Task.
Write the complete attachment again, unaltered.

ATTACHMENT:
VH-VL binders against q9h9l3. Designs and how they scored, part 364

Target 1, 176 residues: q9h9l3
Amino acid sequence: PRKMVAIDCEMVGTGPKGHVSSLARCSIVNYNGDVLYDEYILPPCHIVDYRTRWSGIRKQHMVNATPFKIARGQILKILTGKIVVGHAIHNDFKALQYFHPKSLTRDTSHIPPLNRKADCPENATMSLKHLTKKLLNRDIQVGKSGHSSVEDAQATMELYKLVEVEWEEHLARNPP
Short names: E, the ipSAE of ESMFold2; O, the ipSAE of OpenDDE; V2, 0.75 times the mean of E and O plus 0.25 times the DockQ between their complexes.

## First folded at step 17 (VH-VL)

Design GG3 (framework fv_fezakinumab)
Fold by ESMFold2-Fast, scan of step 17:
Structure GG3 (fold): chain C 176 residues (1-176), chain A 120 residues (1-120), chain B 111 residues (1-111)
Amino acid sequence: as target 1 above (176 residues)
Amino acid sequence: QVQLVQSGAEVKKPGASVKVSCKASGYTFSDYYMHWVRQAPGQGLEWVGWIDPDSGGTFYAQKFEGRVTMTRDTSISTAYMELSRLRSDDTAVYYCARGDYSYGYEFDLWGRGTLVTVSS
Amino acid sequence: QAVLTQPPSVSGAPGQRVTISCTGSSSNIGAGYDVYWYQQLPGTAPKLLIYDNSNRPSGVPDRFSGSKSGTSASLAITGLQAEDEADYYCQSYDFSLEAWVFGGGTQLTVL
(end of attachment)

VH-VL binders against q9h9l3. Designs and how they scored, part 364

Target 1, 176 residues: q9h9l3
Amino acid sequence: PRKMVAIDCEMVGTGPKGHVSSLARCSIVNYNGDVLYDEYILPPCHIVDYRTRWSGIRKQHMVNATPFKIARGQILKILTGKIVVGHAIHNDFKALQYFHPKSLTRDTSHIPPLNRKADCPENATMSLKHLTKKLLNRDIQVGKSGHSSVEDAQATMELYKLVEVEWEEHLARNPP
Short names: E, the ipSAE of ESMFold2; O, the ipSAE of OpenDDE; V2, 0.75 times the mean of E and O plus 0.25 times the DockQ between their complexes.

## First folded at step 17 (VH-VL)

Design GG3 (framework fv_fezakinumab)
Fold by ESMFold2-Fast, scan of step 17:
Structure GG3 (fold): chain C 176 residues (1-176), chain A 120 residues (1-120), chain B 111 residues (1-111)
Amino acid sequence: as target 1 above (176 residues)
Amino acid sequence: QVQLVQSGAEVKKPGASVKVSCKASGYTFSDYYMHWVRQAPGQGLEWVGWIDPDSGGTFYAQKFEGRVTMTRDTSISTAYMELSRLRSDDTAVYYCARGDYSYGYEFDLWGRGTLVTVSS
Amino acid sequence: QAVLTQPPSVSGAPGQRVTISCTGSSSNIGAGYDVYWYQQLPGTAPKLLIYDNSNRPSGVPDRFSGSKSGTSASLAITGLQAEDEADYYCQSYDFSLEAWVFGGGTQLTVL